Crude Oil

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By Myra P. Saefong, Markets/Commodities Reporter
Carla Mozee, Markets Reporter & Eric Yep
Published: Mar 4, 2015 – 11:25 a.m. ET

SAN FRANCISCO (MarketWatch) — U.S. oil futures fell below $50 a barrel on Wednesday, after a government report showed that crude supplies jumped by more than 10 million barrels in the latest week.

Crude for delivery in April CLJ5, -1.19%  fell 59 cents, or 1.2%, to $49.93 a barrel on the New York Mercantile Exchange. It was trading around $50.50 shortly before the government supply report.April Brent crude on London’s ICE Futures exchange LCOJ5, -2.15%  was down 97 cents, or 1.6%, at $60.05 a barrel.The U.S. Energy Information Administration early Wednesday reported that crude inventories rose by 10.3 million barrels for the week ended Feb. 27. Analysts polled by Platts had forecast a crude-stock climb of 3.7 million barrels, while sources said the API reported a 2.9 million-barrel rise.

The EIA’s “substantial build” is the largest since 2001, according to John Macaluso, research analyst at Tyche Capital Advisors.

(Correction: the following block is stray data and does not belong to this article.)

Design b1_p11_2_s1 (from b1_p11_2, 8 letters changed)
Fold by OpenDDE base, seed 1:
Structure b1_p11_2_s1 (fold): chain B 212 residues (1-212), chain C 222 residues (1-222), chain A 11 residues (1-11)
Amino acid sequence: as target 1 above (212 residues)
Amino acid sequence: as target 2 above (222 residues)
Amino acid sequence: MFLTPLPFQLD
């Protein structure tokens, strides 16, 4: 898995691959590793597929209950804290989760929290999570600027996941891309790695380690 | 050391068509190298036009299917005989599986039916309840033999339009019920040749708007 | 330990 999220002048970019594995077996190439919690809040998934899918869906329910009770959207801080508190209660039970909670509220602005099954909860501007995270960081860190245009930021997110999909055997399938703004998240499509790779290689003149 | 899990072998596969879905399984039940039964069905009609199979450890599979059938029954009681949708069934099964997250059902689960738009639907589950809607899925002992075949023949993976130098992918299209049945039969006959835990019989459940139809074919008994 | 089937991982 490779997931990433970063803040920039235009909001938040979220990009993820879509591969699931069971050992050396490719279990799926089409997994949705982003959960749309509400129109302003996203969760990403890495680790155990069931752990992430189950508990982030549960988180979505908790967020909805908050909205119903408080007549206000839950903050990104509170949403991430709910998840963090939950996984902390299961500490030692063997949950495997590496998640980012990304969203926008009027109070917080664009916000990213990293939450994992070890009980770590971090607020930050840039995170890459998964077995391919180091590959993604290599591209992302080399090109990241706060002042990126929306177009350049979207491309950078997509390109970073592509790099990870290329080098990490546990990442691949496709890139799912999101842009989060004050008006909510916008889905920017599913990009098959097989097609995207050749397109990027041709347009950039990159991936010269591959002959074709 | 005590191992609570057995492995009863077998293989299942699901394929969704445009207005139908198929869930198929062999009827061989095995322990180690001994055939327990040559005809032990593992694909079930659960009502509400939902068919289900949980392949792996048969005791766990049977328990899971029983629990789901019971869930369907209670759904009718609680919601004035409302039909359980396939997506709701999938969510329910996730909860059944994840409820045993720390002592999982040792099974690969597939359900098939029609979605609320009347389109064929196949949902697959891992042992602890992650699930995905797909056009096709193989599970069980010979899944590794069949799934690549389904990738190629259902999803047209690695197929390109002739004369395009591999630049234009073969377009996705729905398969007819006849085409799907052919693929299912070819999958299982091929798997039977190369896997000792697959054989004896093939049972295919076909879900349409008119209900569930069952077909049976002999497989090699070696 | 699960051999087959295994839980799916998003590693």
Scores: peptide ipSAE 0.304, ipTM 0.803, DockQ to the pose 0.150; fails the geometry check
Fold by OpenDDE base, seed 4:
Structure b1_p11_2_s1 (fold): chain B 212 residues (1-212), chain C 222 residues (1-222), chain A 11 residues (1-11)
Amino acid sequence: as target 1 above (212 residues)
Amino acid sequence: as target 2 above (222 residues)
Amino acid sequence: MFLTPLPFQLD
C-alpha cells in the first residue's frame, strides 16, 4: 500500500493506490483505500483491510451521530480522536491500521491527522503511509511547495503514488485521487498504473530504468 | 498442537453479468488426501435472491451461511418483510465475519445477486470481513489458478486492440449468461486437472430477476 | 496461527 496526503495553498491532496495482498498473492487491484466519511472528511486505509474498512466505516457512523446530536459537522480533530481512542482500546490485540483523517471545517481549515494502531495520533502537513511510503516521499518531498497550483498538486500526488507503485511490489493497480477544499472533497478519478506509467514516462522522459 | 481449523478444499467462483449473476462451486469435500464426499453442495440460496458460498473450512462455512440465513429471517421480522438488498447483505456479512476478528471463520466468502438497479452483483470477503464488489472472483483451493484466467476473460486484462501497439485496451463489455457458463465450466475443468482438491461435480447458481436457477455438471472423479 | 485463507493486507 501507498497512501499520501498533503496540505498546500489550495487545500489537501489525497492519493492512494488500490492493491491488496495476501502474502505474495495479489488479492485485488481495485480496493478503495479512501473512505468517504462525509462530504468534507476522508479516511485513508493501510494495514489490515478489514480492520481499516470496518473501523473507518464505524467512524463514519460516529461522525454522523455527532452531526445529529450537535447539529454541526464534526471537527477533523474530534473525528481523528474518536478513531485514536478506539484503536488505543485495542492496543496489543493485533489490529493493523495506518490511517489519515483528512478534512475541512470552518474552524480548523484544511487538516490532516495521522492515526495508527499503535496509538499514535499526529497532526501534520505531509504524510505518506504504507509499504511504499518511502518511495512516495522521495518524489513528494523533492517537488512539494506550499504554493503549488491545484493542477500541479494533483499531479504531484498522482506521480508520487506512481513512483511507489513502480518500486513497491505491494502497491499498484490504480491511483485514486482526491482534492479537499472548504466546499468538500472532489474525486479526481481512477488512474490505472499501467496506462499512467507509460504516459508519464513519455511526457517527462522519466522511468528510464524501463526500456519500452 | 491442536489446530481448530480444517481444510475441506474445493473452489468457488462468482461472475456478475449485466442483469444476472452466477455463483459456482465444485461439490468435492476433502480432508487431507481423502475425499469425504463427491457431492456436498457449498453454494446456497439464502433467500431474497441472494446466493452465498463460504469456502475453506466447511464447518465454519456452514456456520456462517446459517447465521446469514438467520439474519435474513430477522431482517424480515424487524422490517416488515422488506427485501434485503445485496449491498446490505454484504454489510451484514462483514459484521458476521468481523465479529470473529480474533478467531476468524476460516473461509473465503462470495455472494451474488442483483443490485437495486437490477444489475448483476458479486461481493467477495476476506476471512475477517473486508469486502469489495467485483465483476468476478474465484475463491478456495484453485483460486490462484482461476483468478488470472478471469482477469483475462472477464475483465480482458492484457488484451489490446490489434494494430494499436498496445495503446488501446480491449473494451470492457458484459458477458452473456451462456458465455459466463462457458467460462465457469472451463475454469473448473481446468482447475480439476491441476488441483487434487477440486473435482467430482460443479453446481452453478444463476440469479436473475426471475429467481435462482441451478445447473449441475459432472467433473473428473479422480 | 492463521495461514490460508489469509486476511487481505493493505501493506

As storage at oil’s U.S. storage hub of Cushing, Okla. “continues to reach closer its operating capacity, it has been said at this rate, operational capacity could be reached as soon as next month,” he said.

Gasoline supplies were unchanged from the previous week, while distillate stockpiles fell 1.7 million barrels, according to the EIA. The Platts survey showed that analysts were looking for a decline of 1.7 million for gasoline stockpiles and a fall of 2.2 million barrels for distillates, which include heating oil.

Distillate fuel product supplies, which is an indicator of demand, averaged over 4.2 million barrels a day over the last four weeks, the EIA said. That’s up nearly 17% from the same time last year.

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